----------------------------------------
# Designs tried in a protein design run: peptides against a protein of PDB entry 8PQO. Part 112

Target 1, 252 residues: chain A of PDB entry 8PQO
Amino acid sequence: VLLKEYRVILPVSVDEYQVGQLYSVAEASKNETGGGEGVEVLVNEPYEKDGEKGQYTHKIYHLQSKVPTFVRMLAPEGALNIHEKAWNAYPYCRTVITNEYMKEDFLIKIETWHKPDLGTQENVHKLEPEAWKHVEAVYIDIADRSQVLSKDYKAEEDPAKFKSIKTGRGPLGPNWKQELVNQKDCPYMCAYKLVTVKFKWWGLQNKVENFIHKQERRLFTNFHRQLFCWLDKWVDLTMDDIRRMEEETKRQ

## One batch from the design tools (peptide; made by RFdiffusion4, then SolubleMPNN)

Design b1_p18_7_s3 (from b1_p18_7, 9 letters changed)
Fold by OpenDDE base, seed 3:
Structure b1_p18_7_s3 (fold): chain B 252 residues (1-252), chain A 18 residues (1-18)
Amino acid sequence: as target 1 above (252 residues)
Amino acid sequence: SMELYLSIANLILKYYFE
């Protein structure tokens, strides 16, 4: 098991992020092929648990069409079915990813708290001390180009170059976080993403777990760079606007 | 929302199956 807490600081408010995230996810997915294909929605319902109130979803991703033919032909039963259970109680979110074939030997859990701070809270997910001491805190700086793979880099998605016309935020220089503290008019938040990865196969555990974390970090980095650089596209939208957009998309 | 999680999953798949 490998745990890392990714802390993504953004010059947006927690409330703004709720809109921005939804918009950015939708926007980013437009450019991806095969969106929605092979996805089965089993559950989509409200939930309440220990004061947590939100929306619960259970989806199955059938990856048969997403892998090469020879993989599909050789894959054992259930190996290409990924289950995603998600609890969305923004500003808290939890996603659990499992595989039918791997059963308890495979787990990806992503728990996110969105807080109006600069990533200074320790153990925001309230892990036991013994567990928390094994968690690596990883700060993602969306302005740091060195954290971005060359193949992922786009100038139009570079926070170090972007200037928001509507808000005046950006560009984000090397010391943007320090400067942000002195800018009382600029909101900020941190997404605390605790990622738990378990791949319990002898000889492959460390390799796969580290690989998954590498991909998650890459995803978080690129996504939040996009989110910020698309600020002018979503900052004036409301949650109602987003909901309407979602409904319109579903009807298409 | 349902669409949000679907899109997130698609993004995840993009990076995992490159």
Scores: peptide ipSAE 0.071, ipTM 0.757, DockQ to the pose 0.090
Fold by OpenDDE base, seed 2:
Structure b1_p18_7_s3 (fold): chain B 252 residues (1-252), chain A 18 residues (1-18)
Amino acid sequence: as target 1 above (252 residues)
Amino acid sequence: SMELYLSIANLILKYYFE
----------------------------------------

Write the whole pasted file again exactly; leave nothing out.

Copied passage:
# Designs tried in a protein design run: peptides against a protein of PDB entry 8PQO. Part 112

Target 1, 252 residues: chain A of PDB entry 8PQO
Amino acid sequence: VLLKEYRVILPVSVDEYQVGQLYSVAEASKNETGGGEGVEVLVNEPYEKDGEKGQYTHKIYHLQSKVPTFVRMLAPEGALNIHEKAWNAYPYCRTVITNEYMKEDFLIKIETWHKPDLGTQENVHKLEPEAWKHVEAVYIDIADRSQVLSKDYKAEEDPAKFKSIKTGRGPLGPNWKQELVNQKDCPYMCAYKLVTVKFKWWGLQNKVENFIHKQERRLFTNFHRQLFCWLDKWVDLTMDDIRRMEEETKRQ

## One batch from the design tools (peptide; made by RFdiffusion4, then SolubleMPNN)

Design b1_p18_7_s3 (from b1_p18_7, 9 letters changed)
Fold by OpenDDE base, seed 3:
Structure b1_p18_7_s3 (fold): chain B 252 residues (1-252), chain A 18 residues (1-18)
Amino acid sequence: as target 1 above (252 residues)
Amino acid sequence: SMELYLSIANLILKYYFE
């Protein structure tokens, strides 16, 4: 098991992020092929648990069409079915990813708290001390180009170059976080993403777990760079606007 | 929302199956 807490600081408010995230996810997915294909929605319902109130979803991703033919032909039963259970109680979110074939030997859990701070809270997910001491805190700086793979880099998605016309935020220089503290008019938040990865196969555990974390970090980095650089596209939208957009998309 | 999680999953798949 490998745990890392990714802390993504953004010059947006927690409330703004709720809109921005939804918009950015939708926007980013437009450019991806095969969106929605092979996805089965089993559950989509409200939930309440220990004061947590939100929306619960259970989806199955059938990856048969997403892998090469020879993989599909050789894959054992259930190996290409990924289950995603998600609890969305923004500003808290939890996603659990499992595989039918791997059963308890495979787990990806992503728990996110969105807080109006600069990533200074320790153990925001309230892990036991013994567990928390094994968690690596990883700060993602969306302005740091060195954290971005060359193949992922786009100038139009570079926070170090972007200037928001509507808000005046950006560009984000090397010391943007320090400067942000002195800018009382600029909101900020941190997404605390605790990622738990378990791949319990002898000889492959460390390799796969580290690989998954590498991909998650890459995803978080690129996504939040996009989110910020698309600020002018979503900052004036409301949650109602987003909901309407979602409904319109579903009807298409 | 349902669409949000679907899109997130698609993004995840993009990076995992490159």
Scores: peptide ipSAE 0.071, ipTM 0.757, DockQ to the pose 0.090
Fold by OpenDDE base, seed 2:
Structure b1_p18_7_s3 (fold): chain B 252 residues (1-252), chain A 18 residues (1-18)
Amino acid sequence: as target 1 above (252 residues)
Amino acid sequence: SMELYLSIANLILKYYFE